What scares Larry Smith?

Vancouver City Council’s workshop Monday on the makeup of the C-Tran Board of Directors turned into a confessional for Councilor Larry Smith, who shared his thoughts on the Clark County commissioners.

Smith, who serves on the C-Tran Board of Directors with Mayor Tim Leavitt and Councilor Bart Hansen, first brought up the issue of fairness. Currently, the city and county each have three seats on the Board of Directors. The remaining three seats are shared by Camas/Washougal, Battle Ground/Yacolt and Washougal/La Center. The largest of the small cities want their own seat, and Commissioner David Madore suggested that the county and the city each give up a seat.

Sixty percent of sales tax collected by C-Tran comes from within Vancouver city limits; 81 percent of riders board within city limits.

Smith, a retired Army colonel who has been on the city council since 2004, said the city shouldn’t give up a seat on the board. The city needs to keep its seats so the council can make sure C-Tran policy continues to best serve city residents who are the majority of C-Tran riders. Vancouver has 165,000 residents and needs to provide quality urban services, he said. And people who live in rural areas need to understand that accessing urban services, such as public transportation, comes at a greater cost in rural areas.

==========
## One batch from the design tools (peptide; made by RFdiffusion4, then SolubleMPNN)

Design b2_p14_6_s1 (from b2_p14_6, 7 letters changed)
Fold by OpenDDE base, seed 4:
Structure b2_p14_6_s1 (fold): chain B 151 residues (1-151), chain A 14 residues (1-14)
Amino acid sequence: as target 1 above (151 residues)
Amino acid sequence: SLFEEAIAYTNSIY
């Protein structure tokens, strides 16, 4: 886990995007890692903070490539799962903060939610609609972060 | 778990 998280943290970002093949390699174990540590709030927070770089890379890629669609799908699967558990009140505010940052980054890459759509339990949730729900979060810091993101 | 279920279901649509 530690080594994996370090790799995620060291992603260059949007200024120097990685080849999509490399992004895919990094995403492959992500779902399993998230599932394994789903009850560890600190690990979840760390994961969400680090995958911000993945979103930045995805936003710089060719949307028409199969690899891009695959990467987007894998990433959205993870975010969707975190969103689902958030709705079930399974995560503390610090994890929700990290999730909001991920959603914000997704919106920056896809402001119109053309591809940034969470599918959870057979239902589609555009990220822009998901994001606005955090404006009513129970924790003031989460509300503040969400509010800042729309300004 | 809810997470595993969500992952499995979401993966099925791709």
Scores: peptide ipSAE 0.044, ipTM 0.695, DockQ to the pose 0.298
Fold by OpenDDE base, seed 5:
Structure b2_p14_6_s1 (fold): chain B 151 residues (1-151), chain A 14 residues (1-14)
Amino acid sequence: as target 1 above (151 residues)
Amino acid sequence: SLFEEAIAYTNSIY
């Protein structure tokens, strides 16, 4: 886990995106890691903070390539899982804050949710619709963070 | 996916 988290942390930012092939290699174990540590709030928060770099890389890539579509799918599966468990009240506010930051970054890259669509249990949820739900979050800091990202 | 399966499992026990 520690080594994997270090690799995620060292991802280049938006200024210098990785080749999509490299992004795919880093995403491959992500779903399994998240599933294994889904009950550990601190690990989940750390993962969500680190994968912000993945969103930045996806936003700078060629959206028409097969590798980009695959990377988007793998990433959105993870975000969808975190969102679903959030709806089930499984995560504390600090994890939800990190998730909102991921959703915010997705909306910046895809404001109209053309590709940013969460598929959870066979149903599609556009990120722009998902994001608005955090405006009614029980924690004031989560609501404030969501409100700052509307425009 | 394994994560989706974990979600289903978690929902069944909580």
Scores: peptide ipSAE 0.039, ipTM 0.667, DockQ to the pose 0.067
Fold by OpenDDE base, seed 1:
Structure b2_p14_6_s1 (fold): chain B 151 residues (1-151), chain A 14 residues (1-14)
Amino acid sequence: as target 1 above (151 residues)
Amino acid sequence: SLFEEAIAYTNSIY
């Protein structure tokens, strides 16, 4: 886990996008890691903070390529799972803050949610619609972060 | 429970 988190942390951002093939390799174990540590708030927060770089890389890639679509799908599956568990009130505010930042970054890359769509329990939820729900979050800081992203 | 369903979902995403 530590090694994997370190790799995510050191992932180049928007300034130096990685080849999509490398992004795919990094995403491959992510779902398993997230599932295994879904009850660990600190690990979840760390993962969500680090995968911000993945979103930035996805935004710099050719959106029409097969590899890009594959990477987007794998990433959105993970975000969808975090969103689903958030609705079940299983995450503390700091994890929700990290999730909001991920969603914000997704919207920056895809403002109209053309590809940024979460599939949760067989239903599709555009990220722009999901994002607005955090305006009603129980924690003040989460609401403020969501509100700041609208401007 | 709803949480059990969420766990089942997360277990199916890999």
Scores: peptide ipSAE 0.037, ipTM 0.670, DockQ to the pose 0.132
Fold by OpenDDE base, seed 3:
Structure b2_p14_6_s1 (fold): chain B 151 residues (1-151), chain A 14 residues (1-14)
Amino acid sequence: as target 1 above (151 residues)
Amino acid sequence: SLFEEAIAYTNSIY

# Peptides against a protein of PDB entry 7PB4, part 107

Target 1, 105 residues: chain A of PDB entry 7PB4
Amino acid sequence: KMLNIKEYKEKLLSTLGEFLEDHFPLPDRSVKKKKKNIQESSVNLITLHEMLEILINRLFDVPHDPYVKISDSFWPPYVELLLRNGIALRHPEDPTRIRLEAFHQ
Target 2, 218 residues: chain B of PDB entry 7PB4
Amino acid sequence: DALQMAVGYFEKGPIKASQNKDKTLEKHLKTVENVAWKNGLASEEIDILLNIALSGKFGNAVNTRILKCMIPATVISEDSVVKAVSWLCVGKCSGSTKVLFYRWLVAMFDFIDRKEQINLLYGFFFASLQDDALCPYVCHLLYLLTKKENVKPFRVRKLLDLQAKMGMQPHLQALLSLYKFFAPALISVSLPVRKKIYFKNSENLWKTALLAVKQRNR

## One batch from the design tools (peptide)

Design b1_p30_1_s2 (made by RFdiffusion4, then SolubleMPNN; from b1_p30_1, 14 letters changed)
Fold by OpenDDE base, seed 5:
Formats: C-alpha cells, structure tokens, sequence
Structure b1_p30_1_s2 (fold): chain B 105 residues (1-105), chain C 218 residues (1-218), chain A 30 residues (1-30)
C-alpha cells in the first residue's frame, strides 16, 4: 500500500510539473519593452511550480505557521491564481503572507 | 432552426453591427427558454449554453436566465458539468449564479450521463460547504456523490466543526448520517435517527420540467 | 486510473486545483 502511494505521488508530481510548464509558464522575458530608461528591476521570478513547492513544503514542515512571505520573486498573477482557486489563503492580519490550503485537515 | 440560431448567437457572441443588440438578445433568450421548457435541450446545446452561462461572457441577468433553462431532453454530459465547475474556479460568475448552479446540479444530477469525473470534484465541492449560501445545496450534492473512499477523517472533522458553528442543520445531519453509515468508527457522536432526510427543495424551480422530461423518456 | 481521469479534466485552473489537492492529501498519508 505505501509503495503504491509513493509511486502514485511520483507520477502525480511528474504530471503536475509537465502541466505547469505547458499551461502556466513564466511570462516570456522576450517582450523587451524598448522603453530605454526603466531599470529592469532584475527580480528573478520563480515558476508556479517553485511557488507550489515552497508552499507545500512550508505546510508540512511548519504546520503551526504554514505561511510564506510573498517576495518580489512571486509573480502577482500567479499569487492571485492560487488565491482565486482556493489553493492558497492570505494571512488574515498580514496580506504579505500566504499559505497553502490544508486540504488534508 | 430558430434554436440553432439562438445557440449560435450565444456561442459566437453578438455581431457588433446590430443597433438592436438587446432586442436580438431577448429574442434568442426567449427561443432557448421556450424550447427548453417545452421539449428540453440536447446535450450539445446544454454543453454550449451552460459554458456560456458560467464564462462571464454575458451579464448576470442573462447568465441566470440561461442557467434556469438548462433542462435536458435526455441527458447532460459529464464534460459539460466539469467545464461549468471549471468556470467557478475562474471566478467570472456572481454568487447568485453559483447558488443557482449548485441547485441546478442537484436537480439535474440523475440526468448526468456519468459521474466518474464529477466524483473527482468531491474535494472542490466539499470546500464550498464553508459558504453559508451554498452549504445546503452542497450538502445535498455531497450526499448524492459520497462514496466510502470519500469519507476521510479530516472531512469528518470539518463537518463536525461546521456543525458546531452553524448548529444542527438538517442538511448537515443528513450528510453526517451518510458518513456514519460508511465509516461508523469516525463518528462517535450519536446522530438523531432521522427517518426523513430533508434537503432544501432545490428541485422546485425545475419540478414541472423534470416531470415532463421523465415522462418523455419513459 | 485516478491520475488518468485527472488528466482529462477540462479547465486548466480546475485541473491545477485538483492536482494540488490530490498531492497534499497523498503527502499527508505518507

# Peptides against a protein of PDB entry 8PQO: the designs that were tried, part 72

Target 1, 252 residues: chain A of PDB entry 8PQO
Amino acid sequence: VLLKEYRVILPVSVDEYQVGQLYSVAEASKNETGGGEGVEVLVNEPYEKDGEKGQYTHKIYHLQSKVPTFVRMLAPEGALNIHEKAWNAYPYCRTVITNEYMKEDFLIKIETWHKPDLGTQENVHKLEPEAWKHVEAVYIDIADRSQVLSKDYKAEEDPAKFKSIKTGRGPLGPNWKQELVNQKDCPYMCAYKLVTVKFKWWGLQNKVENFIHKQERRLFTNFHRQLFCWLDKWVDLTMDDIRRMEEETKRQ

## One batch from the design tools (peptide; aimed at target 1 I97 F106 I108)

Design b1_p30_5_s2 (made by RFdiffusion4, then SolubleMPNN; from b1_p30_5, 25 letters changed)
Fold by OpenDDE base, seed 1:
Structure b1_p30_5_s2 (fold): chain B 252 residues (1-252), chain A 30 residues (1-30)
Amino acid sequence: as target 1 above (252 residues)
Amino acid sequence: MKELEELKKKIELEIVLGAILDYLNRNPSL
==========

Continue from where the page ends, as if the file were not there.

He said some of the members of the C-Tran board from smaller jurisdictions “have a different outlook on urban services.”

Other councilors took their turns speaking, and when it came back to Smith he focused on the county commissioners. The makeup of the C-Tran Board of Directors will be decided by the Composition Review Committee. That 10-member committee includes all three county commissioners, but Vancouver only has one representative, as does the cities of Camas, Washougal, Battle Ground, Ridgefield, La Center and the town of Yacolt.

In today’s story, I quoted Smith as calling the commissioners’ performance “dismal,” but here’s his complete statement:

“I’ll be honest: I do have a confession,” Smith said. “I’m uncomfortable with the county commissioners. I’m sorry. Their six months of operation scare me. And I’m going to do everything I can to protect the citizens of Vancouver. The ones that voted for me, the ones who put me in the office and the ones that have an expectation that I will do the job to protect them. And so far what I’ve seen from the county commissioners scares me. And I’m sorry if that offends someone, you may be on a different side, and some of you are, but I’m going to be honest and straightforward. The performance so far has been dismal and disappointing. And that’s the way it is.”

Stephanie Rice

Stephanie Rice

I cover Vancouver city government. Reach me at stephanie.rice@columbian.com or 360-735-4508.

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